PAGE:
Obesity Treatment through Behavioral Coaching

Updated: Jan 12, 2018
Evidence Rating:
Suggestive Tier


  • Program:

    A community-based behavioral coaching program for obese adults, delivered through primary care practices.

  • Evaluation Methods:

    A well-conducted randomized controlled trial (RCT) with a sample of 415 obese patients in six primary care practices in Baltimore.

  • Key Findings:

    As of two years post-random assignment, the program group had lost significantly more weight than the control group (about 8-9 pounds more).

Obesity is a major public health problem in the United States. While studies show it is often feasible for obese individuals to achieve short-term weight loss, most find it difficult to maintain weight loss over time.

In this two-year program for obese adults, trained bachelor’s-level coaches provide advice on weight management through reduced calorie intake and exercise. Program participants also receive web-based learning modules and tools for tracking their weight loss, exercise duration, and calories consumed. The program is delivered in one of two formats:

(i) In-Person Support. Coaches provide up to 57 individual and/or group meetings over two years – initially on a weekly basis, tapering to one or two times per month. The coaches are employed by Johns Hopkins University.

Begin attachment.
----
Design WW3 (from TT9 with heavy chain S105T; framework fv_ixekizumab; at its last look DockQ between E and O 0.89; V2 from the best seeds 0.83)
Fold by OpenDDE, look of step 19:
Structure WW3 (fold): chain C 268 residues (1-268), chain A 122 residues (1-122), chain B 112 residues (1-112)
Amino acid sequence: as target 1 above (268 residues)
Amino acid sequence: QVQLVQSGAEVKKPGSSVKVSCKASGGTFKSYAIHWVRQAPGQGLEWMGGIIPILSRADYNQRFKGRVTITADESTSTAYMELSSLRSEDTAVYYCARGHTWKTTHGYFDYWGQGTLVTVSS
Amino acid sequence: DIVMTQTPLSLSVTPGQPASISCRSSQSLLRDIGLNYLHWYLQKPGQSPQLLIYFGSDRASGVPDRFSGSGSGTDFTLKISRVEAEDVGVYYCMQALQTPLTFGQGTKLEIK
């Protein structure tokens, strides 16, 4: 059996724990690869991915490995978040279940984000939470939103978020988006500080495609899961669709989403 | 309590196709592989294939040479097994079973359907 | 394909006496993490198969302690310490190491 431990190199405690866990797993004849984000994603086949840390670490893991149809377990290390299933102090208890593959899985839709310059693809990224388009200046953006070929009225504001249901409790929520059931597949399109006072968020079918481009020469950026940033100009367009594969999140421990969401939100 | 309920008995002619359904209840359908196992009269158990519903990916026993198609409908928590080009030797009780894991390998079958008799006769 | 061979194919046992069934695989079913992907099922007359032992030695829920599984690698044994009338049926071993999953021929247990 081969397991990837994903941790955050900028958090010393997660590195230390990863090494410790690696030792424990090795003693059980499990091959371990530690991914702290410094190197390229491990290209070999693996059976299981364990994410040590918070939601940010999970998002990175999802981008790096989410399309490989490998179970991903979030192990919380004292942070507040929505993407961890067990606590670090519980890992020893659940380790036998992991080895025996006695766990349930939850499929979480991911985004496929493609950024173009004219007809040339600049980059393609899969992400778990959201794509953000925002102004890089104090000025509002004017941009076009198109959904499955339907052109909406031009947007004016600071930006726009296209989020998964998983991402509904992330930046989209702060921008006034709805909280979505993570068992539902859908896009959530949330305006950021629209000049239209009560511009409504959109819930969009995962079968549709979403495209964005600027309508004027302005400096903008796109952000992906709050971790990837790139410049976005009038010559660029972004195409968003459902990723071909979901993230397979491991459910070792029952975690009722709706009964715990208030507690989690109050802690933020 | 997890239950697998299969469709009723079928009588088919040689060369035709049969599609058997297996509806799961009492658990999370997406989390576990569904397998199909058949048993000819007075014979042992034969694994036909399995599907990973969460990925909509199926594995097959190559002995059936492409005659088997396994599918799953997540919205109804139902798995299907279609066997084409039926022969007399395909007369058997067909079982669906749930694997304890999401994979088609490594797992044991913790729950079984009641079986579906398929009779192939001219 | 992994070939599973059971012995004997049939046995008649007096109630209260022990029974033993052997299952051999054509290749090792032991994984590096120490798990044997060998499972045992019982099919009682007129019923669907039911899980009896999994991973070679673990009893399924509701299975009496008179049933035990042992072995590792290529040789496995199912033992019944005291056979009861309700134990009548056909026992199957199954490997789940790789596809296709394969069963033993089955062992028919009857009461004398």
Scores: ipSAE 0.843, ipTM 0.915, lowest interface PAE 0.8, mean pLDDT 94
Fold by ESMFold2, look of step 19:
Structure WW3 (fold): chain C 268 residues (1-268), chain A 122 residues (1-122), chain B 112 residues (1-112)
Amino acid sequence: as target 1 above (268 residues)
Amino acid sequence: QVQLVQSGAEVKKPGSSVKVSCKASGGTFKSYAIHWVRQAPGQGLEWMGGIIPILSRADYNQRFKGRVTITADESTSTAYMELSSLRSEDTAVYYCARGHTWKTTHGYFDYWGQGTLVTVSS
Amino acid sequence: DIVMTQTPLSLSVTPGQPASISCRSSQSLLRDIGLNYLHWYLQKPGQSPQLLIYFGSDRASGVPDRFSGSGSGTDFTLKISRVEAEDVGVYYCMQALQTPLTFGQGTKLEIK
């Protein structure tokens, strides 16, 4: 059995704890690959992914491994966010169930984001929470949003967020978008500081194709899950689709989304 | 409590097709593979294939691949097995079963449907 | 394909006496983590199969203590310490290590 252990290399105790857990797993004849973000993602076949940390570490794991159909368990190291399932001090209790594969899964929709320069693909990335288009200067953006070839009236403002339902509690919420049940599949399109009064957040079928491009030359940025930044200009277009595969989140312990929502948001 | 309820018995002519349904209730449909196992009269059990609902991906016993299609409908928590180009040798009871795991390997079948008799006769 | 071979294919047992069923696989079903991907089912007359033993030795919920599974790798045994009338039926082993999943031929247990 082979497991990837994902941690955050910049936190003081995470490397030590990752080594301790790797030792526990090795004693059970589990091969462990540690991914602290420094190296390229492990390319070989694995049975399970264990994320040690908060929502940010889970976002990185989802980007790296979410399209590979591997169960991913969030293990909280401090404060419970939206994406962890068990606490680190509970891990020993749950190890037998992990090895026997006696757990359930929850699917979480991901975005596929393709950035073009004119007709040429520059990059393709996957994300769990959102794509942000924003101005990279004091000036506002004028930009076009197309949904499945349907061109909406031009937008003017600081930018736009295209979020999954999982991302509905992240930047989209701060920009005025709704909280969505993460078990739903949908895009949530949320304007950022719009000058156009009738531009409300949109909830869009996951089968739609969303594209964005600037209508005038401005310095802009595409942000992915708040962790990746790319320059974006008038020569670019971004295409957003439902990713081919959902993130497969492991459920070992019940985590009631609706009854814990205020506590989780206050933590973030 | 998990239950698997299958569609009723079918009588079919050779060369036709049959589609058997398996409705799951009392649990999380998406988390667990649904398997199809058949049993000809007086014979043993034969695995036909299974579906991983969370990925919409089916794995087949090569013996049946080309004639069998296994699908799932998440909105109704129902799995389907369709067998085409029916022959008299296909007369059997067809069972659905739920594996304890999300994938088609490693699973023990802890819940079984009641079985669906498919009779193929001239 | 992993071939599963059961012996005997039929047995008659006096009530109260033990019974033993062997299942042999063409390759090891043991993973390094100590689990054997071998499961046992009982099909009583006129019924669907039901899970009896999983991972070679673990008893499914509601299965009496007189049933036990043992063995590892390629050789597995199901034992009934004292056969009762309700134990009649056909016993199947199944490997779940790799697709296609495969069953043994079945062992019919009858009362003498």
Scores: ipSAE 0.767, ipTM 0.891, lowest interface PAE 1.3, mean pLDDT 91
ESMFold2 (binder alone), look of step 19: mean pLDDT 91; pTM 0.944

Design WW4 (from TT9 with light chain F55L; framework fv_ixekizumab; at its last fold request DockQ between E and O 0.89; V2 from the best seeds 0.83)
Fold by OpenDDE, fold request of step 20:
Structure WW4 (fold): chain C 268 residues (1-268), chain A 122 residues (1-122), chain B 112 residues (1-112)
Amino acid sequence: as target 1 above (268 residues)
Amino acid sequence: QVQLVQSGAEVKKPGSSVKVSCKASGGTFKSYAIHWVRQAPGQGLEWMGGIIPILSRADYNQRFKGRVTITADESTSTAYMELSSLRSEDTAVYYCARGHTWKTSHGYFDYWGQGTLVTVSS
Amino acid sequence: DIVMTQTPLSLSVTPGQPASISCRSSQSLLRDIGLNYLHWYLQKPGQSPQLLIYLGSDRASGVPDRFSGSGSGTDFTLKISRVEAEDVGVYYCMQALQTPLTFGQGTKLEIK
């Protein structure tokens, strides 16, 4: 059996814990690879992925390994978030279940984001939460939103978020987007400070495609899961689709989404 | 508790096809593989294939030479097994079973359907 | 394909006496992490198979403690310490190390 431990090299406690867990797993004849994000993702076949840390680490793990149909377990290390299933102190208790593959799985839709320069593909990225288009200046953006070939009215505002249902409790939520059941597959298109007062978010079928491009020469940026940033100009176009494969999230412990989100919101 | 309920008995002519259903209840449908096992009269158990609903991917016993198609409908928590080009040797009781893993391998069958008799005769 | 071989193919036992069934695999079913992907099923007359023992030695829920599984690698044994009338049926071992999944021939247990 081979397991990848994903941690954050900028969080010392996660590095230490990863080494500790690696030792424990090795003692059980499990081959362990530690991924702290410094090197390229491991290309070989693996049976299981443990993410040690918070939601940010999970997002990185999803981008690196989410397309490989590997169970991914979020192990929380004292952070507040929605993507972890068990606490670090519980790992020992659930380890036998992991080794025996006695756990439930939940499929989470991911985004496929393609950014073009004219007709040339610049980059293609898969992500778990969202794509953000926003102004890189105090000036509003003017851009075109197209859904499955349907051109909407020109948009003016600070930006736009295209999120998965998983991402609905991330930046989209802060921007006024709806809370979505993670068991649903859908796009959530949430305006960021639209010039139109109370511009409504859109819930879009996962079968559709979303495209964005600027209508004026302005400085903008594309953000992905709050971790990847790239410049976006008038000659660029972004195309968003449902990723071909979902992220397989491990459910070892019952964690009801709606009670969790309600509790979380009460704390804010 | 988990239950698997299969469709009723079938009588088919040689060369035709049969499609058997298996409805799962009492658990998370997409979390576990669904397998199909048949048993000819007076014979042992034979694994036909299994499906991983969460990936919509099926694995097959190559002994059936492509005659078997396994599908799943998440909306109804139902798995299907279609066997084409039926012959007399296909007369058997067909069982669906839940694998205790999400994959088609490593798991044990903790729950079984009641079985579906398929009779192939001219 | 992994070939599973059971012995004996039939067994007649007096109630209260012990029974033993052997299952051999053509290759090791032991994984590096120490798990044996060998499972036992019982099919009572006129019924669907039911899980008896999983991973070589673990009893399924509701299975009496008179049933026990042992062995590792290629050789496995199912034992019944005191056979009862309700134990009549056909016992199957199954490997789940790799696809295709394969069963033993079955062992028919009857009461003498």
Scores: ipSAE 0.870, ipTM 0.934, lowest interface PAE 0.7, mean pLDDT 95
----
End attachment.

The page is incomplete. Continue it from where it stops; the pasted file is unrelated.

(ii) Remote Support. Coaches provide up to 33 phone calls over two years – initially on a weekly basis, tapering to once per month. The coaches are employed by Healthways, a disease-management company.

The program recruits participants through primary care practices, using physician referral, brochures, and targeted mailings to patients. Participants’ primary care physicians play a supportive role in program delivery, reviewing each participant’s weight-loss progress at routine office visits and encouraging ongoing participation in the program.

The cost of the program is not reported, but the Remote Support version appears to be inexpensive (we estimate the cost of the coaches’ time to be about $112 per participant per year in 2017 dollars).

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Lawrence J. Appel, Jeanne M. Clark, Hsin-Chieh Yeh, Nae-Yuh Wang, Janelle W. Coughlin, Gail Daumit, Edgar R. Miller III, Arlene Dalcin, Gerald J. Jerome, Steven Geller, Gary Noronha, Thomas Pozefsky, Jeanne Charleston, Jeffrey B. Reynolds, Nowella Durkin, Richard R. Rubin, Thomas A. Louis, and Frederick L. Brancati. “Comparative effectiveness of weight-loss interventions in clinical practice.” The New England Journal of Medicine, 2011, vol. 365, pp. 1959–1968.